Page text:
Sunburn is no fun, but unfortunately it can happen to us all. Read on for some simple but effective tips to help ease the pain, swelling and discomfort of your sunburn.
So, you snoozed under the clear, blue sky or just forgot to keep slathering on the sunscreen while you were walking around outdoors. And now, you’re burned. Really fried, in fact.
You have the telltale signs of a sunburn: pink or red skin that is warm, painful and tender to the touch. In severe cases you may experience blistering, itching, fever, chills and/or nausea. These symptoms may occur in a few hours or may take a day or longer to appear. Blame it on the sun’s super-strong—and damaging—ultraviolet (UV) rays.
Most sunburns are considered first or second-degree burns.
First-degree sunburns are pink in color and typically don’t blister, while second-degree burns usually range from pink to bright red and may blister.
Most of the time, you can treat sunburns—even the painful ones—at home. This includes first-degree and minor second-degree sunburns.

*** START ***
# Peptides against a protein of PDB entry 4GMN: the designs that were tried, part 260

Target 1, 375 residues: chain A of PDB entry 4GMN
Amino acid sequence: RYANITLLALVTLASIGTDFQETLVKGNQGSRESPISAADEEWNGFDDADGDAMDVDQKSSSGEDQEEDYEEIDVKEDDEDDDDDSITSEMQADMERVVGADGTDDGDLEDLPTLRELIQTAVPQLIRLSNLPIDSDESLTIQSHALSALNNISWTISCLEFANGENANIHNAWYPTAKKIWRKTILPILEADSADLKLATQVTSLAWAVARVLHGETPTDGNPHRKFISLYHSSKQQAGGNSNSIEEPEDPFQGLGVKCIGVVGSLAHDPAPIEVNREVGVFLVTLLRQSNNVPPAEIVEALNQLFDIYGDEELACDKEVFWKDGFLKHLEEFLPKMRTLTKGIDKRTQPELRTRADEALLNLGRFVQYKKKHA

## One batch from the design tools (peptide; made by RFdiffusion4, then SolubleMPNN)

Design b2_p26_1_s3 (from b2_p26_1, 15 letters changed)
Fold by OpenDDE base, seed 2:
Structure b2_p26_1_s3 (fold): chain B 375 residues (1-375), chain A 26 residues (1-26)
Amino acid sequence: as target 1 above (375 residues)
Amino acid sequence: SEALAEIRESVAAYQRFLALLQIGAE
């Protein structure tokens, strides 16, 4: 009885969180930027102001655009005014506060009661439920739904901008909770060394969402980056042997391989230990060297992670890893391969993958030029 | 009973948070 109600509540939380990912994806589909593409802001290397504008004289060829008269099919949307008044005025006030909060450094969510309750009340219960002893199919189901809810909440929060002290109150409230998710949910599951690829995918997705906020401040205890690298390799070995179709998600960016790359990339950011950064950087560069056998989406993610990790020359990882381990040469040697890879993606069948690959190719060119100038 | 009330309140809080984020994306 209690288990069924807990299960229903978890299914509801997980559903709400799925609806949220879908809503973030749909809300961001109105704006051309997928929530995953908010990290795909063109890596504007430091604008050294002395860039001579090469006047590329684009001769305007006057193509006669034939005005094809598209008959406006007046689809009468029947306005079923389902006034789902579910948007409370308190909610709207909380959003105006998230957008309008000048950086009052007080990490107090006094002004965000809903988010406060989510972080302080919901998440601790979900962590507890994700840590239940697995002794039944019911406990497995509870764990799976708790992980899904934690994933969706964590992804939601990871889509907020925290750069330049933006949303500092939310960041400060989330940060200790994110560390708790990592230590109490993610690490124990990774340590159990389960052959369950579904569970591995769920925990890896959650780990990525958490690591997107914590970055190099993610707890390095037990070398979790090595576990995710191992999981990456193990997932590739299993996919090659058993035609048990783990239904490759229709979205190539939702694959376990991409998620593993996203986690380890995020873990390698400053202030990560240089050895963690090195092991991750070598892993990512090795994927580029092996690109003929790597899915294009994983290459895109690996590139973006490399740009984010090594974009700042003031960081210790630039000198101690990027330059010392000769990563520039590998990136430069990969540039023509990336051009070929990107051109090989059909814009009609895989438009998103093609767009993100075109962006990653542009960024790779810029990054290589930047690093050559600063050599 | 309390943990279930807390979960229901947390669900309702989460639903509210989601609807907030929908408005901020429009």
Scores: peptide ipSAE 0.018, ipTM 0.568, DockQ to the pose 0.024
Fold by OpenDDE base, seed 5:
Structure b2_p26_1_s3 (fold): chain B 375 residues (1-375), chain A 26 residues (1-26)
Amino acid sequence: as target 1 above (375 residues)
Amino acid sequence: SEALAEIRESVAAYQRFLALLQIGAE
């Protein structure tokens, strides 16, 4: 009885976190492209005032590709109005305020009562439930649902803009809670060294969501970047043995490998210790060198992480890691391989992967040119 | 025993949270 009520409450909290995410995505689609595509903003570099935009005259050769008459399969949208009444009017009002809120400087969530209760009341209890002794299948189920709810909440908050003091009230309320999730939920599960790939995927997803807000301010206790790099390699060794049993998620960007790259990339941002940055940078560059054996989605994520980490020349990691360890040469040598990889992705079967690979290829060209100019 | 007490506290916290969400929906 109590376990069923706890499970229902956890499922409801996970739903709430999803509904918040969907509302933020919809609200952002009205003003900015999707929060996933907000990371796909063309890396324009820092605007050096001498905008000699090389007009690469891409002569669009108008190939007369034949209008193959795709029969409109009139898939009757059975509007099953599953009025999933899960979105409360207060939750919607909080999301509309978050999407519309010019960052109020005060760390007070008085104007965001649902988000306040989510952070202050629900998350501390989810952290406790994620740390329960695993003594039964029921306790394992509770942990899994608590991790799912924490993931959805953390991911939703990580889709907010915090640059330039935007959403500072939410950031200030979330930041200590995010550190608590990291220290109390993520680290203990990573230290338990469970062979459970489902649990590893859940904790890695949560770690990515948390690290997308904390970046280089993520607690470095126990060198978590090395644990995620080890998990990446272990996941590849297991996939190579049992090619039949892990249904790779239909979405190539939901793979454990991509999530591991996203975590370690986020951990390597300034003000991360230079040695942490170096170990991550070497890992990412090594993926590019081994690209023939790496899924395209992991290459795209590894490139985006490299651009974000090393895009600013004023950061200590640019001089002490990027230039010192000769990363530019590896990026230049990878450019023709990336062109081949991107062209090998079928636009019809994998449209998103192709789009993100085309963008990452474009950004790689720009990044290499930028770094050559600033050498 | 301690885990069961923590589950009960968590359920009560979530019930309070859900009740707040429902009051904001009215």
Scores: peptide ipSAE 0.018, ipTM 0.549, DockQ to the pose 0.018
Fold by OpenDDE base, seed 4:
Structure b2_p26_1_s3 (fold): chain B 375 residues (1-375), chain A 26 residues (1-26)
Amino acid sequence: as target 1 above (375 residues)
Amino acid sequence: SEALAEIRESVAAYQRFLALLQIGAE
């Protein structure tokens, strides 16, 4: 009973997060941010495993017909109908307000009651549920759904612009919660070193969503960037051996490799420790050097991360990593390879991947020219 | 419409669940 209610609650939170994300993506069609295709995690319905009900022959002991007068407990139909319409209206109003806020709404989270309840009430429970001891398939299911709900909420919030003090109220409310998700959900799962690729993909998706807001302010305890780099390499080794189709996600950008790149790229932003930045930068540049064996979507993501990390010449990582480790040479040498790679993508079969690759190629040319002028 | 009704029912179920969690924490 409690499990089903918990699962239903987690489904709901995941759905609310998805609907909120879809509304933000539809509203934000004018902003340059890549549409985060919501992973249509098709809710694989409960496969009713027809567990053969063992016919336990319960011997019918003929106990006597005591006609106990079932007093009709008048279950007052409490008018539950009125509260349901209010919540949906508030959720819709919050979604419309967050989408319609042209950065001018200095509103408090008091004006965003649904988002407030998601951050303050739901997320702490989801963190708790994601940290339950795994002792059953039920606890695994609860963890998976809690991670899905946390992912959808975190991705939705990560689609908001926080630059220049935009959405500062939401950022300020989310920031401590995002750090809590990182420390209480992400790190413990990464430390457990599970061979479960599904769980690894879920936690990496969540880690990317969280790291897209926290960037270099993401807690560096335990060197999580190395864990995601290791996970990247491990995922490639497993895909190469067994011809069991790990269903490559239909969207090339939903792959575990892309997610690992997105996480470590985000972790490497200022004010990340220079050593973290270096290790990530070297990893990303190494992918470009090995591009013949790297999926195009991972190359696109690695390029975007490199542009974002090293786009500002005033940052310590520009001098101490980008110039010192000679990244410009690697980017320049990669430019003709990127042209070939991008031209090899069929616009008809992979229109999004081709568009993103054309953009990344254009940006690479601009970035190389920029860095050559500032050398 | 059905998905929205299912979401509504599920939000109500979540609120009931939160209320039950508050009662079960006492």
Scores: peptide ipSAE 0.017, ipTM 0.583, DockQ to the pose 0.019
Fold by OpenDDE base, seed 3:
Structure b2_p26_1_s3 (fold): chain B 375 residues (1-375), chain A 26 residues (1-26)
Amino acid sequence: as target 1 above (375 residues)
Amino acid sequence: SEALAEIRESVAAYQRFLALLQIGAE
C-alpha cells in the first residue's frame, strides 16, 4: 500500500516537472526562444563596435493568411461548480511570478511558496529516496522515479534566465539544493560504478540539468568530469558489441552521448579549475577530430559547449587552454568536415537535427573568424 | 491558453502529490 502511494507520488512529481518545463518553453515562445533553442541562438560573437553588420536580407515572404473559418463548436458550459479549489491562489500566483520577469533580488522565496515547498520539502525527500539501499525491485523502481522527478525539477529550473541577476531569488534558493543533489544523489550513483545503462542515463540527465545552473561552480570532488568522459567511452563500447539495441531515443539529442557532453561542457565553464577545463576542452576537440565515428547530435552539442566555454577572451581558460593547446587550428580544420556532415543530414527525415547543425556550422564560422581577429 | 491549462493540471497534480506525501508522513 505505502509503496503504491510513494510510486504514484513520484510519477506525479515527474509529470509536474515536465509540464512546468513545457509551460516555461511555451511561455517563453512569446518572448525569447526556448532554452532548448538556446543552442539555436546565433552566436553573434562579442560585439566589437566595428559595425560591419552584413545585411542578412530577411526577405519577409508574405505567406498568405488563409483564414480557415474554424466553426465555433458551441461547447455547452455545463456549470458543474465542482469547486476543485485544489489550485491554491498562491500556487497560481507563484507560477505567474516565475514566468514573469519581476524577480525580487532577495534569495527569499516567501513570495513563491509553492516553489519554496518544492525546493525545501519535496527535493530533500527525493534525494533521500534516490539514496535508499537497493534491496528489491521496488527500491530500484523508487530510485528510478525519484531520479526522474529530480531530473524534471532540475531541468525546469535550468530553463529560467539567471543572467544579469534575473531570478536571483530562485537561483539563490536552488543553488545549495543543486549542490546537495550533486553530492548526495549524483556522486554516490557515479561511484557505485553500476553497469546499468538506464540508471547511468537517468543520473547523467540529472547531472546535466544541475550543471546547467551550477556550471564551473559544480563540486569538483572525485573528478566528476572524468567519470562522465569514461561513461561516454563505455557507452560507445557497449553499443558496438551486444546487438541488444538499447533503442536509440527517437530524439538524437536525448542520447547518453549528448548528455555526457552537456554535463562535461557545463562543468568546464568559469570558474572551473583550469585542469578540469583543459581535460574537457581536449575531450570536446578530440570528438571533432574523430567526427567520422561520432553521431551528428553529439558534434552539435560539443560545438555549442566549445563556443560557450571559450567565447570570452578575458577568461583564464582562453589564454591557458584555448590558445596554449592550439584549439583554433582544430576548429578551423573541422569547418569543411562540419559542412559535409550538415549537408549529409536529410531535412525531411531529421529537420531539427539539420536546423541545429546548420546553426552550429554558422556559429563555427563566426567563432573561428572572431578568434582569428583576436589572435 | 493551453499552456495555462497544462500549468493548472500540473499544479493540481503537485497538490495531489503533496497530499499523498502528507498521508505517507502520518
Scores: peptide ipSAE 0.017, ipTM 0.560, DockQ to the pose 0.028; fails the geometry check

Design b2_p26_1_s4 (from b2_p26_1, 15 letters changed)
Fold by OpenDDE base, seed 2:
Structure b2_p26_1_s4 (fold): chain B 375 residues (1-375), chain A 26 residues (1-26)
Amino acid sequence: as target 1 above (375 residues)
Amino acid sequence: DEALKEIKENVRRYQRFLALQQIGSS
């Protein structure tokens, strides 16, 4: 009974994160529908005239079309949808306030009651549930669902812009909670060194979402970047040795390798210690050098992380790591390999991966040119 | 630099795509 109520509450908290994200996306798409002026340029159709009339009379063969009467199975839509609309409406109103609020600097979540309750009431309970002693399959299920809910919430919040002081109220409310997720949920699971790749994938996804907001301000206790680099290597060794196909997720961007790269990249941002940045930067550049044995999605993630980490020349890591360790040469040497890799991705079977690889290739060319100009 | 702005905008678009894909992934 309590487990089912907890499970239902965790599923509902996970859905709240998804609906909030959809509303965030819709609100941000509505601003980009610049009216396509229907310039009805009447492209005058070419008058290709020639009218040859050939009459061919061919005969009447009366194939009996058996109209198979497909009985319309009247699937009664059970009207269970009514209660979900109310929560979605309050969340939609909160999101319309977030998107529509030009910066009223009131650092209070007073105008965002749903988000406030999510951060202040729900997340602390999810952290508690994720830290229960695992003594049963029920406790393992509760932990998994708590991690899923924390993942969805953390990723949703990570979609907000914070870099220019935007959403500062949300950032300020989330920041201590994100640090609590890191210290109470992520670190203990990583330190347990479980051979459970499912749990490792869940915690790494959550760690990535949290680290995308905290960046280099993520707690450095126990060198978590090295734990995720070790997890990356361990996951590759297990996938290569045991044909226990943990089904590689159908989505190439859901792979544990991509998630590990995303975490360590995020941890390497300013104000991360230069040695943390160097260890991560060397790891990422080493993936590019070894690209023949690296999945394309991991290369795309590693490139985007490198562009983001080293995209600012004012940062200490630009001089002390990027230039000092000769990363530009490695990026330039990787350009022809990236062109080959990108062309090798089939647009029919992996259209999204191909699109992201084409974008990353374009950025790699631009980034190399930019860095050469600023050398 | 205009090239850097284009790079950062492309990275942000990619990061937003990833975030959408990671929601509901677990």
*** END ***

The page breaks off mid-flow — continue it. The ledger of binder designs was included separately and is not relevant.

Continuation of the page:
Here are some hot tips for soothing sunburn:
If skin is not blistering, a moisturizing cream or aloe vera lotion may help relieve some of the discomfort. Make sure to drink plenty of fluids to avoid dehydration and stay out of the sun until your sunburn is healed.
Call your doctor if your sunburn is blistering and covers a large portion of your body, worsens, or does not improve within a few days. Also, see your doctor if your symptoms include fever, chills, nausea, rash, you are feeling faint or dizzy, or you have signs of an infection.
Ask your Rite Aid Pharmacist to help select the appropriate products to ease the pain of your sunburn and remember to purchase sunscreen for your next trip outdoors.
"First Aid: Burns,” American Academy of Dermatology.
“Play it Safe in the Sun.” Centers for Disease Control and Prevention, National Center for Chronic Disease Prevention and Health Promotion. www.cdc.gov/cancer/skin/pdf/CYCParentsBrochure.pdf.
“Sunburn,” Centers for Disease Control and Prevention. wwwnc.cdc.gov/travel/yellowbook/2014/chapter-2-the-pre-travel-consultation/sunburn.
“Sunscreen FAQs,” American Academy of Dermatologists. www.aad.org/media-resources/stats-and-facts/prevention-and-care/sunscreens
“Treating and Preventing Burns.” American Academy of Pediatrics. www.healthychildren.org/English/health-issues/injuries-emergencies/Pages/Treating-and-Preventing-Burns.aspx.
“Treating Sunburn.” American Academy of Dermatology, www.aad.org/dermatology-a-to-z/for-kids/about-skin/skin-cancer/treating-sunburn.
“What Is Skin Cancer?” American Academy of Dermatology. www.aad.org/dermatology-a-to-z/for-kids/about-skin/skin-cancer/what-is-skin-cancer.